maim (Make Image) is a utility that takes screenshots of your desktop using imlib2. It's meant to overcome shortcomings of scrot and performs better in several ways.
- Allows you to take a screenshot of your desktop and save it in any format.
- Allows you to take a screenshot of a predetermined region or window of your desktop.
- If slop (https://github.com/naelstrof/slop) is installed, it can be used for selecting a region to screenshot.
- Allows you to blend the system cursor to screenshots. (Why don't any other commandline screenshooters do this?)
- Allows you to mask off-screen pixels to be black and transparent in screenshots. (Great for people who use an uneven multi-monitor setup!)
Why use maim over import or scrot?
- Compared to scrot
- maim has no --exec or naming features. This is because maim follows the unix philosophy of "do one thing and do it well". These features are things that should be handled by the shell.
- scrot has no way to screenshot a predefined region. maim comes equipped with --geometry features that allow for specified region capture.
- With slop installed, maim's --select option is far superior to scrot's -s option in many ways. See slop for more details.
- maim will never error with
giblib error: couldn't grab keyboard:Resource temporarily unavailableas it never grabs the keyboard. (slop does, but it has proper error handling that keeps it from crashing.)
- Compared to ImageMagick's import
- import doesn't play nicely with compositors; making effects like transparent windows not render properly in the screenshot. maim, like scrot, uses imlib2 which isn't inflicted with this problem.
- Compared to either
- maim can actually take screenshots with your cursor included in them! It does this using the XFixes extension. To my knowledge, no other commandline screenshot utility does this.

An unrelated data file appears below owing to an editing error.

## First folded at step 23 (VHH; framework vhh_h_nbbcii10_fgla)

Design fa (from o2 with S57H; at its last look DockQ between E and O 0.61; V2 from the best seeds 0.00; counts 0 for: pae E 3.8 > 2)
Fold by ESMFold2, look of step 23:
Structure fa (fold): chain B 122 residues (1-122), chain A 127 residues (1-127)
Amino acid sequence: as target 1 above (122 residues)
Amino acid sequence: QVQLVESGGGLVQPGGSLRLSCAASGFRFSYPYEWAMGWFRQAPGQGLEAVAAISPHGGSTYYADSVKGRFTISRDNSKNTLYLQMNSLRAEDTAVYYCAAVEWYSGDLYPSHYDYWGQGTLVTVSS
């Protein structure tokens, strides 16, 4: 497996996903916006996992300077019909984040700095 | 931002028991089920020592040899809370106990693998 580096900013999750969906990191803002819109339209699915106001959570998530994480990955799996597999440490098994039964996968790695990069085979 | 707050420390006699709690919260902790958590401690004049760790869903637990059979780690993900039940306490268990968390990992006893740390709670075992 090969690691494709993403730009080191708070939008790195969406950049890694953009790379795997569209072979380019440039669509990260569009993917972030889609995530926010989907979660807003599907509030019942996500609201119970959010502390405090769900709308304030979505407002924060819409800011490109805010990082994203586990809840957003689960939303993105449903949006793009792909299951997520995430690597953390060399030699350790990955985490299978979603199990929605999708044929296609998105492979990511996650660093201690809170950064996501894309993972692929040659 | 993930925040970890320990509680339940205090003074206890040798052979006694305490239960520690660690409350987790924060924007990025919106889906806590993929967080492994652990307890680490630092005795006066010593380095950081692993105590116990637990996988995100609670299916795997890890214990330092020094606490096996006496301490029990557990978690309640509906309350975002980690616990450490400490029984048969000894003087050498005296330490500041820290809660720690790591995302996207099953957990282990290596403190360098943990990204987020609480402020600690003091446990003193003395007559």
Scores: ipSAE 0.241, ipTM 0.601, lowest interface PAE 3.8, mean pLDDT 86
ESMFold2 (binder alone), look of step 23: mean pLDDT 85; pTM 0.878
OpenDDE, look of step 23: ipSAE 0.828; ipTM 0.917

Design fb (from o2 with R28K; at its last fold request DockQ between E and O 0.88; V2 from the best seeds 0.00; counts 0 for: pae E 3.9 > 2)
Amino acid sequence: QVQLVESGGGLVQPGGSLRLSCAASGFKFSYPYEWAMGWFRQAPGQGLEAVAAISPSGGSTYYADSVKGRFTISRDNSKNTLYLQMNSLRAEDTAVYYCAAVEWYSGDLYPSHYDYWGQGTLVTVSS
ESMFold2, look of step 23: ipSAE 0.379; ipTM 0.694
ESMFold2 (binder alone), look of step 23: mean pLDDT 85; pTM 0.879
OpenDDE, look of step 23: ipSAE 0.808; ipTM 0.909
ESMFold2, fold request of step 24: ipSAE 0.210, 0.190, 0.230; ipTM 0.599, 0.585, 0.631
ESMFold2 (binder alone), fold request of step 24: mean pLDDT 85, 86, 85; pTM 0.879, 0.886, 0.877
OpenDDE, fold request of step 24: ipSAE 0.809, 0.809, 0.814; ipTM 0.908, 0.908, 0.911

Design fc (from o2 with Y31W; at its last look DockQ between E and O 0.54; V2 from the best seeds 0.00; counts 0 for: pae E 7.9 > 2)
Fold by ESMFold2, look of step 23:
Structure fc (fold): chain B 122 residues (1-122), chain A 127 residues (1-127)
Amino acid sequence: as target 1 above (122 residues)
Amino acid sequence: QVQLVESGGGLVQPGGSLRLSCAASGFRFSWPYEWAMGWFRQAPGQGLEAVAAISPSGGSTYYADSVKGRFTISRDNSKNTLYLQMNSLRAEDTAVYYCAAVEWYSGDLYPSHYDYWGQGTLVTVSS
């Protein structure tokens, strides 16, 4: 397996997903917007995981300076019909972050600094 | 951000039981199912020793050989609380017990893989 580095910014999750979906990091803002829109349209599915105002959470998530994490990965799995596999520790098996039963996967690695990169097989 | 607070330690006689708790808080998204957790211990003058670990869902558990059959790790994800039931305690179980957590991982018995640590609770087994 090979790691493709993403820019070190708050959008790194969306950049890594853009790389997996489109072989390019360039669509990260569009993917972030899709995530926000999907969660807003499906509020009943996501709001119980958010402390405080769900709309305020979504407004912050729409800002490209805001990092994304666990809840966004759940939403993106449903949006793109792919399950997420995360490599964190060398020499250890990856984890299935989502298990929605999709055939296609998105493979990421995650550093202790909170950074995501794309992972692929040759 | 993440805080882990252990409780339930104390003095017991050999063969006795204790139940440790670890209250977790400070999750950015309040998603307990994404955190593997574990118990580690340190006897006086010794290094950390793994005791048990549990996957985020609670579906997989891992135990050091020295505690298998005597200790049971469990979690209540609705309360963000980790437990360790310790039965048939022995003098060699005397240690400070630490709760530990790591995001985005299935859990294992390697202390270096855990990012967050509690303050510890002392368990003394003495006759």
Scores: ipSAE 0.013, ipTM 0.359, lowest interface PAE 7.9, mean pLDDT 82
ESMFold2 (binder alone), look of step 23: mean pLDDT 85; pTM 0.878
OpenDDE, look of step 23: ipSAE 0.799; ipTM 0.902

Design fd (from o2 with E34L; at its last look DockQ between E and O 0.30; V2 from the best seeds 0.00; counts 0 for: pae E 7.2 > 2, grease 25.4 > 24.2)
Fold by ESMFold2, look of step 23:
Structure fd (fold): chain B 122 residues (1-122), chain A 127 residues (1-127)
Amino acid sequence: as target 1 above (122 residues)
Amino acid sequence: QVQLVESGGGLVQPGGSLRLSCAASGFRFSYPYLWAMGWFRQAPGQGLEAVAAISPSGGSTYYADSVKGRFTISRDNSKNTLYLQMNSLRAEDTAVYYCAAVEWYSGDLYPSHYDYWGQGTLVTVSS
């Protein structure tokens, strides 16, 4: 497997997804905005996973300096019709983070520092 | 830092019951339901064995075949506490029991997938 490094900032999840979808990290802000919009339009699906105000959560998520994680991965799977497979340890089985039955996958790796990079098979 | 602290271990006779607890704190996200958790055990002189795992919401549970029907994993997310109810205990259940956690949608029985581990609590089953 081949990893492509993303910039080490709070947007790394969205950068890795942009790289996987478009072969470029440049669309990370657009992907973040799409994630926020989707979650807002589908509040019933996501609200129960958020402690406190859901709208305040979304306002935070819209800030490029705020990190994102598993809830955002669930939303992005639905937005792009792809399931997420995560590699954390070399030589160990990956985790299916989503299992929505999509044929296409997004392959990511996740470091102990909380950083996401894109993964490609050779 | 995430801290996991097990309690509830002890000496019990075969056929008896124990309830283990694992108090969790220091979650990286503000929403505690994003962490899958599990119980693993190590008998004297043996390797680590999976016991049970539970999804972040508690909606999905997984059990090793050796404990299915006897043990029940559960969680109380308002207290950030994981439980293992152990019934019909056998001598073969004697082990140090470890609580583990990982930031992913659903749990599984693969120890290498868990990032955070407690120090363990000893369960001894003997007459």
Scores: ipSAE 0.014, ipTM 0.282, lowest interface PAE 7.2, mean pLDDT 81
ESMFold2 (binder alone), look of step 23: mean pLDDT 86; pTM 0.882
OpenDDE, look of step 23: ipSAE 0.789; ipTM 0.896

- For those of you with multiple monitors, maim is aware of which pixels are visible or not and will make off-screen pixels that are in screenshots black and transparent. Import and scrot both mindlessly include off-screen pixel data in their screenshots which is very often just garbage.
I'm including this section because some people don't see how powerful and flexible their shell can be with simple tools like maim. Remember you can always bind keys to shell commands! The following can be executed in any bash-like shells:
- Set the screenshot's name to the current time and date:
$ maim ~/Pictures/$(date +%F-%T).png
- Take a screenshot of the active window: (Requires xdotool.)
$ maim -i $(xdotool getactivewindow)
- Custom transparent red selection with 10 pixel padding: (Requires slop.)
$ maim -s -c 1,0,0,0.6 -p 10
- Automatically upload selected region to Imgur: (Requires Bart's Bash Script Imgur Uploader, xclip is optional.)
$ maim -s /tmp/screenshot.png; imgurbash.sh /tmp/screenshot.png $ # If xclip is installed, your clipboard should have the online screenshot's URL in it!
In review, maim does one thing and does it well: it takes a screenshot of what you want. :) What you want is up to you, your programming skills, and your imagination.
How to install
Install using your Package Manager (preferred)
- Arch Linux: community/maim
- Void Linux: maim
- FreeBSD: graphics/maim
- OpenBSD: graphics/maim
- CRUX: 6c37/maim
- Gentoo: media-gfx/maim::fkmclane